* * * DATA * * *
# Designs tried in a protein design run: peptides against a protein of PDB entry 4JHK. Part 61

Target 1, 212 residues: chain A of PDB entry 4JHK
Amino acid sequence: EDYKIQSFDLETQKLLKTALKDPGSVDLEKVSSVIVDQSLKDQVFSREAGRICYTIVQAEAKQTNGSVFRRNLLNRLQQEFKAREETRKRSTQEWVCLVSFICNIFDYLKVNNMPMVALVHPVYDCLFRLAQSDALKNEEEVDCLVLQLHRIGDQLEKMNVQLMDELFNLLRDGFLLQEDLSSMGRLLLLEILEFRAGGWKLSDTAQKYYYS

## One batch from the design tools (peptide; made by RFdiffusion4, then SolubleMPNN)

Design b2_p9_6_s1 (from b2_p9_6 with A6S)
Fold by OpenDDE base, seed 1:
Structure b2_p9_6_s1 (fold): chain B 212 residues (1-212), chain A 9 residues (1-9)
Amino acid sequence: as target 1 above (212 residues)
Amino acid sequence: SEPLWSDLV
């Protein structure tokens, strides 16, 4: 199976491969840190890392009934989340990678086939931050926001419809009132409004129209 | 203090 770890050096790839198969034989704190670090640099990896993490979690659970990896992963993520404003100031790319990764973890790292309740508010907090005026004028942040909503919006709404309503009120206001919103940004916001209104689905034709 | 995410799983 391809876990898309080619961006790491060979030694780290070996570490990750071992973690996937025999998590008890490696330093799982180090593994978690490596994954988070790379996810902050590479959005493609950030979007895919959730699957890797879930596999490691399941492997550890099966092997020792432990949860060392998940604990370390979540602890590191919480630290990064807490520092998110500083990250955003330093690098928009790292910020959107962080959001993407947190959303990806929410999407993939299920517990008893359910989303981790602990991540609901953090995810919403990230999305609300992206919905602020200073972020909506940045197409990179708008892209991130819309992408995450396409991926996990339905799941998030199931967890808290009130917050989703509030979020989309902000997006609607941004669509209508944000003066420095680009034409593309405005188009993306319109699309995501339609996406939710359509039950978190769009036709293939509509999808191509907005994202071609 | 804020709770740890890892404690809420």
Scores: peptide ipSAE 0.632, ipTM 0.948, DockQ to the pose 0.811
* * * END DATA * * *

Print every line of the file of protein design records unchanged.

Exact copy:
# Designs tried in a protein design run: peptides against a protein of PDB entry 4JHK. Part 61

Target 1, 212 residues: chain A of PDB entry 4JHK
Amino acid sequence: EDYKIQSFDLETQKLLKTALKDPGSVDLEKVSSVIVDQSLKDQVFSREAGRICYTIVQAEAKQTNGSVFRRNLLNRLQQEFKAREETRKRSTQEWVCLVSFICNIFDYLKVNNMPMVALVHPVYDCLFRLAQSDALKNEEEVDCLVLQLHRIGDQLEKMNVQLMDELFNLLRDGFLLQEDLSSMGRLLLLEILEFRAGGWKLSDTAQKYYYS

## One batch from the design tools (peptide; made by RFdiffusion4, then SolubleMPNN)

Design b2_p9_6_s1 (from b2_p9_6 with A6S)
Fold by OpenDDE base, seed 1:
Structure b2_p9_6_s1 (fold): chain B 212 residues (1-212), chain A 9 residues (1-9)
Amino acid sequence: as target 1 above (212 residues)
Amino acid sequence: SEPLWSDLV
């Protein structure tokens, strides 16, 4: 199976491969840190890392009934989340990678086939931050926001419809009132409004129209 | 203090 770890050096790839198969034989704190670090640099990896993490979690659970990896992963993520404003100031790319990764973890790292309740508010907090005026004028942040909503919006709404309503009120206001919103940004916001209104689905034709 | 995410799983 391809876990898309080619961006790491060979030694780290070996570490990750071992973690996937025999998590008890490696330093799982180090593994978690490596994954988070790379996810902050590479959005493609950030979007895919959730699957890797879930596999490691399941492997550890099966092997020792432990949860060392998940604990370390979540602890590191919480630290990064807490520092998110500083990250955003330093690098928009790292910020959107962080959001993407947190959303990806929410999407993939299920517990008893359910989303981790602990991540609901953090995810919403990230999305609300992206919905602020200073972020909506940045197409990179708008892209991130819309992408995450396409991926996990339905799941998030199931967890808290009130917050989703509030979020989309902000997006609607941004669509209508944000003066420095680009034409593309405005188009993306319109699309995501339609996406939710359509039950978190769009036709293939509509999808191509907005994202071609 | 804020709770740890890892404690809420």
Scores: peptide ipSAE 0.632, ipTM 0.948, DockQ to the pose 0.811